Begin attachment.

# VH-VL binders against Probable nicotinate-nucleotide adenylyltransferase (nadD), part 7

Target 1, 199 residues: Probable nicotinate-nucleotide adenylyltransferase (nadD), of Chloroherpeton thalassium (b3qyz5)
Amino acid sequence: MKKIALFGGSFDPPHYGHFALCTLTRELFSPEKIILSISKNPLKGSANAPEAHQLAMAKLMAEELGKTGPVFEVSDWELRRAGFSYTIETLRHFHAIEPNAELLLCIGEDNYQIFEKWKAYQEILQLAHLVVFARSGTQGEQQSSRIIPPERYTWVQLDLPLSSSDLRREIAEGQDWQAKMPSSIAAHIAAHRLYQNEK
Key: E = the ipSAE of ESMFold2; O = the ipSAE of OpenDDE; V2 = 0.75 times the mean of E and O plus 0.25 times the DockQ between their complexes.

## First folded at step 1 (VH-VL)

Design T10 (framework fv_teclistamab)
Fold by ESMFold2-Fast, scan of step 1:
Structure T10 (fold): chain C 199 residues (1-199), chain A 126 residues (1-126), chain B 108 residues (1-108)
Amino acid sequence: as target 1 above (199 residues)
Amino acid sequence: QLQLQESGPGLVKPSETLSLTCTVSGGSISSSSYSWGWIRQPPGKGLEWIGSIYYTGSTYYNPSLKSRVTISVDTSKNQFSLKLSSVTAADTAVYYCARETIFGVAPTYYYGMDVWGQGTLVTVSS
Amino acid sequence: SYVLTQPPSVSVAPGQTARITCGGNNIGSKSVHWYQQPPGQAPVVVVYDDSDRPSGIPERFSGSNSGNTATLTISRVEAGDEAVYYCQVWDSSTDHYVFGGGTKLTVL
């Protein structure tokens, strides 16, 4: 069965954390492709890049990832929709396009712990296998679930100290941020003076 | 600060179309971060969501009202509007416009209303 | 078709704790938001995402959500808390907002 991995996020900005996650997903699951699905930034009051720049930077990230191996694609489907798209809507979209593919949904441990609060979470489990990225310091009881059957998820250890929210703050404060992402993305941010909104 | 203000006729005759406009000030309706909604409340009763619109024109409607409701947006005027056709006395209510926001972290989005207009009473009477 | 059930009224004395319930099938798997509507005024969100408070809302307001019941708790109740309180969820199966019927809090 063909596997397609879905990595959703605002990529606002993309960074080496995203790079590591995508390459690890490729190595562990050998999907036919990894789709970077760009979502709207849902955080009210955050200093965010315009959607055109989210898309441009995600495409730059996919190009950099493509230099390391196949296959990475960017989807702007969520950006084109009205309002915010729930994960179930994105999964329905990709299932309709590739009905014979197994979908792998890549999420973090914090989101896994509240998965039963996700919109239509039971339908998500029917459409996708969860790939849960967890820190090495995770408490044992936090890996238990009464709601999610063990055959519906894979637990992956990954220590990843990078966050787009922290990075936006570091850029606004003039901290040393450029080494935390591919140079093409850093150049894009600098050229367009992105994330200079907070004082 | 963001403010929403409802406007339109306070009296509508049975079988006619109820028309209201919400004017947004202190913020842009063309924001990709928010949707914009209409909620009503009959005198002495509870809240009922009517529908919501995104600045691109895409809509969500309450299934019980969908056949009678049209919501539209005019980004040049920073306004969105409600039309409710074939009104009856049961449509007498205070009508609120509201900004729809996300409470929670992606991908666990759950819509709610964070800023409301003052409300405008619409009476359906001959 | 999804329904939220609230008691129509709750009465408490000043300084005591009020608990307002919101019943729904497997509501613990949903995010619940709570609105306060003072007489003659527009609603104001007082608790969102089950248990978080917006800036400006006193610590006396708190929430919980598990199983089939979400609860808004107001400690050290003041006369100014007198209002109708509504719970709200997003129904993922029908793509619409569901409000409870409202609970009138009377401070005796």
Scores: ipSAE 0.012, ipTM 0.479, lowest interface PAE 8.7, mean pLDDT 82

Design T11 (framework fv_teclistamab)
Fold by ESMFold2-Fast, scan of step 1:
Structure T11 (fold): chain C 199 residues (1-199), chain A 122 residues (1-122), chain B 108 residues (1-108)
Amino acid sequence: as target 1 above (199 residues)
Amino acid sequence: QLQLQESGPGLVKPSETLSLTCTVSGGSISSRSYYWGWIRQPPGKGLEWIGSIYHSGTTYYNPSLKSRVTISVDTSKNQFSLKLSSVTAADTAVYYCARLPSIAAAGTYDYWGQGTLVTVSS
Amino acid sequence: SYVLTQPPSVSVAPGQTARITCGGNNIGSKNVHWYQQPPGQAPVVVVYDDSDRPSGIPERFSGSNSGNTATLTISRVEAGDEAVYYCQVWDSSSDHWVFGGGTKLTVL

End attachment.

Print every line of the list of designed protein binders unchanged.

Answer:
# VH-VL binders against Probable nicotinate-nucleotide adenylyltransferase (nadD), part 7

Target 1, 199 residues: Probable nicotinate-nucleotide adenylyltransferase (nadD), of Chloroherpeton thalassium (b3qyz5)
Amino acid sequence: MKKIALFGGSFDPPHYGHFALCTLTRELFSPEKIILSISKNPLKGSANAPEAHQLAMAKLMAEELGKTGPVFEVSDWELRRAGFSYTIETLRHFHAIEPNAELLLCIGEDNYQIFEKWKAYQEILQLAHLVVFARSGTQGEQQSSRIIPPERYTWVQLDLPLSSSDLRREIAEGQDWQAKMPSSIAAHIAAHRLYQNEK
Key: E = the ipSAE of ESMFold2; O = the ipSAE of OpenDDE; V2 = 0.75 times the mean of E and O plus 0.25 times the DockQ between their complexes.

## First folded at step 1 (VH-VL)

Design T10 (framework fv_teclistamab)
Fold by ESMFold2-Fast, scan of step 1:
Structure T10 (fold): chain C 199 residues (1-199), chain A 126 residues (1-126), chain B 108 residues (1-108)
Amino acid sequence: as target 1 above (199 residues)
Amino acid sequence: QLQLQESGPGLVKPSETLSLTCTVSGGSISSSSYSWGWIRQPPGKGLEWIGSIYYTGSTYYNPSLKSRVTISVDTSKNQFSLKLSSVTAADTAVYYCARETIFGVAPTYYYGMDVWGQGTLVTVSS
Amino acid sequence: SYVLTQPPSVSVAPGQTARITCGGNNIGSKSVHWYQQPPGQAPVVVVYDDSDRPSGIPERFSGSNSGNTATLTISRVEAGDEAVYYCQVWDSSTDHYVFGGGTKLTVL
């Protein structure tokens, strides 16, 4: 069965954390492709890049990832929709396009712990296998679930100290941020003076 | 600060179309971060969501009202509007416009209303 | 078709704790938001995402959500808390907002 991995996020900005996650997903699951699905930034009051720049930077990230191996694609489907798209809507979209593919949904441990609060979470489990990225310091009881059957998820250890929210703050404060992402993305941010909104 | 203000006729005759406009000030309706909604409340009763619109024109409607409701947006005027056709006395209510926001972290989005207009009473009477 | 059930009224004395319930099938798997509507005024969100408070809302307001019941708790109740309180969820199966019927809090 063909596997397609879905990595959703605002990529606002993309960074080496995203790079590591995508390459690890490729190595562990050998999907036919990894789709970077760009979502709207849902955080009210955050200093965010315009959607055109989210898309441009995600495409730059996919190009950099493509230099390391196949296959990475960017989807702007969520950006084109009205309002915010729930994960179930994105999964329905990709299932309709590739009905014979197994979908792998890549999420973090914090989101896994509240998965039963996700919109239509039971339908998500029917459409996708969860790939849960967890820190090495995770408490044992936090890996238990009464709601999610063990055959519906894979637990992956990954220590990843990078966050787009922290990075936006570091850029606004003039901290040393450029080494935390591919140079093409850093150049894009600098050229367009992105994330200079907070004082 | 963001403010929403409802406007339109306070009296509508049975079988006619109820028309209201919400004017947004202190913020842009063309924001990709928010949707914009209409909620009503009959005198002495509870809240009922009517529908919501995104600045691109895409809509969500309450299934019980969908056949009678049209919501539209005019980004040049920073306004969105409600039309409710074939009104009856049961449509007498205070009508609120509201900004729809996300409470929670992606991908666990759950819509709610964070800023409301003052409300405008619409009476359906001959 | 999804329904939220609230008691129509709750009465408490000043300084005591009020608990307002919101019943729904497997509501613990949903995010619940709570609105306060003072007489003659527009609603104001007082608790969102089950248990978080917006800036400006006193610590006396708190929430919980598990199983089939979400609860808004107001400690050290003041006369100014007198209002109708509504719970709200997003129904993922029908793509619409569901409000409870409202609970009138009377401070005796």
Scores: ipSAE 0.012, ipTM 0.479, lowest interface PAE 8.7, mean pLDDT 82

Design T11 (framework fv_teclistamab)
Fold by ESMFold2-Fast, scan of step 1:
Structure T11 (fold): chain C 199 residues (1-199), chain A 122 residues (1-122), chain B 108 residues (1-108)
Amino acid sequence: as target 1 above (199 residues)
Amino acid sequence: QLQLQESGPGLVKPSETLSLTCTVSGGSISSRSYYWGWIRQPPGKGLEWIGSIYHSGTTYYNPSLKSRVTISVDTSKNQFSLKLSSVTAADTAVYYCARLPSIAAAGTYDYWGQGTLVTVSS
Amino acid sequence: SYVLTQPPSVSVAPGQTARITCGGNNIGSKNVHWYQQPPGQAPVVVVYDDSDRPSGIPERFSGSNSGNTATLTISRVEAGDEAVYYCQVWDSSSDHWVFGGGTKLTVL